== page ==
Goats are actually less messy than dogs, in my opinion.  Their droppings are small, dry, odorless, but the greatest surprise for me has been just how sweet Nubian goats are.  Perhaps I should say that Legacy is very sweet…  I know temperament is one of the traits people breed for.  Well, then, Legacy is a keeper. 
So far, Poe has also been a good buck.  I am expecting him to become less gentle as he grows into our herd sire, it’s inevitable.  Those hormones will take over and drive him, so we’ll see.  I did meet his father and grandfather at the farm when I picked him up.  The father was rather shy, actually.  Grandfather was more people friendly.   So, I suppose that goats have different dispositions and personalities – God knows how to make life interesting for us.

Monday, May 21, 2012

Roland

Roland - the one on the right.

I thought I'd post a picture of our puppy in South Carolina.  He is only six weeks old and too young yet to come home.  The breeder likes to keep puppies on their farm to make sure they are trained by the older dogs to know how to behave around goats and other farm animals.  She asked me for the puppy's name when she sent this picture, so she could begin using it.  I am very happy about how she is handling everything. 

We are due up in Abbeville, SC in late July.  So, we wait.

Saturday, May 19, 2012

Full Circle

We had a busy and fun day today.  It began with a phone call from Verizon, they needed Don to fix a problem which had him stuck to the computer for two hours.  Thankfully, he has trained Michael to fill in for him, so he took care of milking the cow while I fed the dogs and goats, and Michelle and Emily took care of breakfast.  All was well.  By noon, we had finished our inside and outside chores.  After Don's call was over, he and Michael headed out to put the final touches on Poe's future buck pen.  They attached the gate, installed the mineral salt and baking soda dispensers, and put in the pallate on the ground which will serve to keep him dry during summer rains. All we need to do, before he moves in, is add a few inches of pine shavings to the pallate, and we'll be set to go. For now, he stays in the kennel. I would like to keep him there, at least till we get our two new doe kids in a couple of weeks. I want him to grow a little bigger before he is out in this pen, just in case the fox gets any ideas...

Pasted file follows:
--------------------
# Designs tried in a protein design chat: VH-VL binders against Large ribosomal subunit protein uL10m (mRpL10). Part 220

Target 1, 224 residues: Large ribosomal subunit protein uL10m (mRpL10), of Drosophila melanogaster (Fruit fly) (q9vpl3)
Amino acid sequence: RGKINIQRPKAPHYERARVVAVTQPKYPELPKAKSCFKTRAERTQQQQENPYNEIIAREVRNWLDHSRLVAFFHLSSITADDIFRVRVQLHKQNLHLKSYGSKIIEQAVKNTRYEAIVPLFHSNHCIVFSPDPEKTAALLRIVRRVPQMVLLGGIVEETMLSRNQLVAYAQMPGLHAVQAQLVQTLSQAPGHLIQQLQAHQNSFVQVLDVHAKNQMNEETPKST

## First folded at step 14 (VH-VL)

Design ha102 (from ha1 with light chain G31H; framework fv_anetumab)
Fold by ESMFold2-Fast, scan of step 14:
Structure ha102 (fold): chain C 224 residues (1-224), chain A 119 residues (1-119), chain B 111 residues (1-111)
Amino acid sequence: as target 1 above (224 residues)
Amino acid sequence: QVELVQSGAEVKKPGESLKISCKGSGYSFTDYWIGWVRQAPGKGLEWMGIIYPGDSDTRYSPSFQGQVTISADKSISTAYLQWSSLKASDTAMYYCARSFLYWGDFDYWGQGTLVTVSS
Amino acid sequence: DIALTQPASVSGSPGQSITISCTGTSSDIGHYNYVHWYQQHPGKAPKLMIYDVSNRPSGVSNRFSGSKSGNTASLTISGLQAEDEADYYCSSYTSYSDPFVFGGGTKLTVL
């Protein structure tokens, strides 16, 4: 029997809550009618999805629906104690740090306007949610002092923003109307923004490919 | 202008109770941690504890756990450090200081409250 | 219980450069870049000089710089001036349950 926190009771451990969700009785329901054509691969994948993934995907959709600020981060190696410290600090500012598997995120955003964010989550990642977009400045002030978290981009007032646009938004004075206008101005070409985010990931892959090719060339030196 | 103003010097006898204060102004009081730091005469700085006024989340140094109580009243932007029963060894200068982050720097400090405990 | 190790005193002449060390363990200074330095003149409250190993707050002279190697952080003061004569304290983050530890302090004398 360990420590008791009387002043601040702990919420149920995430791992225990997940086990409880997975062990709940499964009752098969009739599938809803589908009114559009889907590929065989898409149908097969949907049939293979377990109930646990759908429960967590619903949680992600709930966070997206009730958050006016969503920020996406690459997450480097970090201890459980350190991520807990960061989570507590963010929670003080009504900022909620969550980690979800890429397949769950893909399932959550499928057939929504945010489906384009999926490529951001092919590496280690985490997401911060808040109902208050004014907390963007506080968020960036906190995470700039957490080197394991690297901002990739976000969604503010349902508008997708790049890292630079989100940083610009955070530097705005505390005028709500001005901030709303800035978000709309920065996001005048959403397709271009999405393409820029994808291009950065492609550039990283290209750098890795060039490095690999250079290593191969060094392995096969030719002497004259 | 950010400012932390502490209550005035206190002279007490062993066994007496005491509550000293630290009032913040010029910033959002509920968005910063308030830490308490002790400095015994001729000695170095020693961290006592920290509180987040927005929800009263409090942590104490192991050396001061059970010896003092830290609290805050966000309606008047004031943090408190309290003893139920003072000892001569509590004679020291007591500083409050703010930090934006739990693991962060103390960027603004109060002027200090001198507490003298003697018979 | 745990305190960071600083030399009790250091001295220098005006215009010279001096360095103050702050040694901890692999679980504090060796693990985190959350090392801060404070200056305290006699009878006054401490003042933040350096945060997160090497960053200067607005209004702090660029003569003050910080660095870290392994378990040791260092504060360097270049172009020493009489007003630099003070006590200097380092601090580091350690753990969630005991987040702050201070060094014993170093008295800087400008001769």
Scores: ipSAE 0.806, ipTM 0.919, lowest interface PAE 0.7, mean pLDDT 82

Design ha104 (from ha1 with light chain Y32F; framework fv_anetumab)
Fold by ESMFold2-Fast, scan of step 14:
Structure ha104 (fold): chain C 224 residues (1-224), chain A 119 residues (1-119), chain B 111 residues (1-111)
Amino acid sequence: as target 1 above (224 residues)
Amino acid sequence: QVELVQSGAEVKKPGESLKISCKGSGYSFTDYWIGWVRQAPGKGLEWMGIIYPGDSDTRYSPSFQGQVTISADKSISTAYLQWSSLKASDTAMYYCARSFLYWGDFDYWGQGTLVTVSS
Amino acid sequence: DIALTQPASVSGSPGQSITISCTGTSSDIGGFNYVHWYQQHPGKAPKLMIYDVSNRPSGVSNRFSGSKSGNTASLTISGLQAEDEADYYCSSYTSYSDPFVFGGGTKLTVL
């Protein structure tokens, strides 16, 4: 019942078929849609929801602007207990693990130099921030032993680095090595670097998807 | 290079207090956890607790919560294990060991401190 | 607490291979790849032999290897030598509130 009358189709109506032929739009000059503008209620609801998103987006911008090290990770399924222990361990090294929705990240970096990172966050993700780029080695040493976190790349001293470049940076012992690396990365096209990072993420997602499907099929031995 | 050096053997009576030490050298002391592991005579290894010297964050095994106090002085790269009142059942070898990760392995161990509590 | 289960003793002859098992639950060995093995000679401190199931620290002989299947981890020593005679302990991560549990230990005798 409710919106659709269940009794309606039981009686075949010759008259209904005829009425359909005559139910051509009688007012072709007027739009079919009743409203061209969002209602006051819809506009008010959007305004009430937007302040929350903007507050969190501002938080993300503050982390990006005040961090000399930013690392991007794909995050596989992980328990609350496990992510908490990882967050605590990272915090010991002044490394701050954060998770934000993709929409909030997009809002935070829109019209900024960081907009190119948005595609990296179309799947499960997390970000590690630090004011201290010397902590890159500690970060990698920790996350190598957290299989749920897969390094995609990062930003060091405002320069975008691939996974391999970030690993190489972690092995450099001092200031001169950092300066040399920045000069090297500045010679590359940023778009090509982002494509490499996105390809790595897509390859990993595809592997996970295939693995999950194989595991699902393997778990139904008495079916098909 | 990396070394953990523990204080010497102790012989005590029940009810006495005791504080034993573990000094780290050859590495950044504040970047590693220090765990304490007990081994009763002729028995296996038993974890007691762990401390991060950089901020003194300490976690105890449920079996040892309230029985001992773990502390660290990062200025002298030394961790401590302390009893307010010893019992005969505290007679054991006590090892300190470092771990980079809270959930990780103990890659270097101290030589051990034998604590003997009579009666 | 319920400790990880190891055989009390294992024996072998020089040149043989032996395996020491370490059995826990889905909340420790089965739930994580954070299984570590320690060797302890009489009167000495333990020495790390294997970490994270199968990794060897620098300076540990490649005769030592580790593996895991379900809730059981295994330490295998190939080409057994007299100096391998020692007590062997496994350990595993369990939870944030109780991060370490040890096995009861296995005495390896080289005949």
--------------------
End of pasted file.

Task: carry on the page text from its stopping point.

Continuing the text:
While Don tried to fix an ongoing leak problem on our chimney...  I went around taking these pictures.  We always make sure I'm outside, within earshot when he climbs on the roof, just in case.  I foresee having to hire someone to do work on that chimney in the near future.  Last year, the roofers came and patched up the area around it, but during the storm this week, we saw that the problem is still there.

The African lillies are in bloom...

and we have elderflowers
Elderflower
After lunch, we headed out on a trip to town.  We rarely need to go to Tampa, so when we do, we make try to make several stops and do some shopping for things that can't be found nearby. 

View of downtown Tampa
Our first stop was Hancock Fabrics.  I was looking for some trim and ribbon that Joann's didn't have in stock and was glad to find it there.  I saw some really nice fabrics and a lot more selection than at Joann's, which has become a craft store and not so much a sewing store any more.  I am looking forward to going back, without the kids, so that I can take my time looking.

The girls found their fun spot, and this is another reason I need to go back... I just have to buy that blue boa for Emily for her birthday, just to see that smile again! 


One of my favorite trees is still in bloom, the Jacaranda.  I'm sure the storms knocked down many of the flowers.  During the month of May, it is a real treat to drive around Tampa/St. Pete and see these purple trees dotting the landscape.

Jacaranda
 At Whole Foods, this sight reminded me of why I planted artichokes in the garden two years ago when I saw the sign for "conventional" artichokes 2 for $6, ouch!  This winter would have yielded nothing, if I had planted them, so I glad I didn't.  We just didn't have enough chill for them.  But, I am adding them to my list for planting again this Fall.

Some expensive artichokes
After Whole Foods, we met our friends Don and Martini who treated us to what is known in some circles as Tampa's best barbecue.  I had the beef brisket, which was really, really good.  We have been in the mood for barbecue for some time, and this Holy Hog really hit the spot.  It was a treat!





We arrived back in Plant City sometime after 8:00, the sun was setting, just in time to go back out and feed the critters one more time, and get them all settled in for the night, while the young ones inside showered and got ready for bed - we'd come full circle.

Thursday, May 17, 2012

Calm after the storm

After a night of stormy weather and even tornado warnings, we woke up to a bright and sunny day. Everything was greener and cleaner when we went out to take care of the animals and milk the cow.  I have been enjoying our mornings out since getting our goats.  Taking care of them has pushed forward the beginning of our school day by half an hour, but it's a half hour well spent.  The coolness of the morning breeze is energizing, and I get to spent time with the kids. 

The children had testing - a yearly occurrence and state requirement for homeschoolers in FL. So, after a hearty breakfast, out the door we went - Don down to Wimauma to help a couple from our church with their move, and I to deliver the kids to the church where testing is done. I came back to an empty home, and just took it easy for a few hours.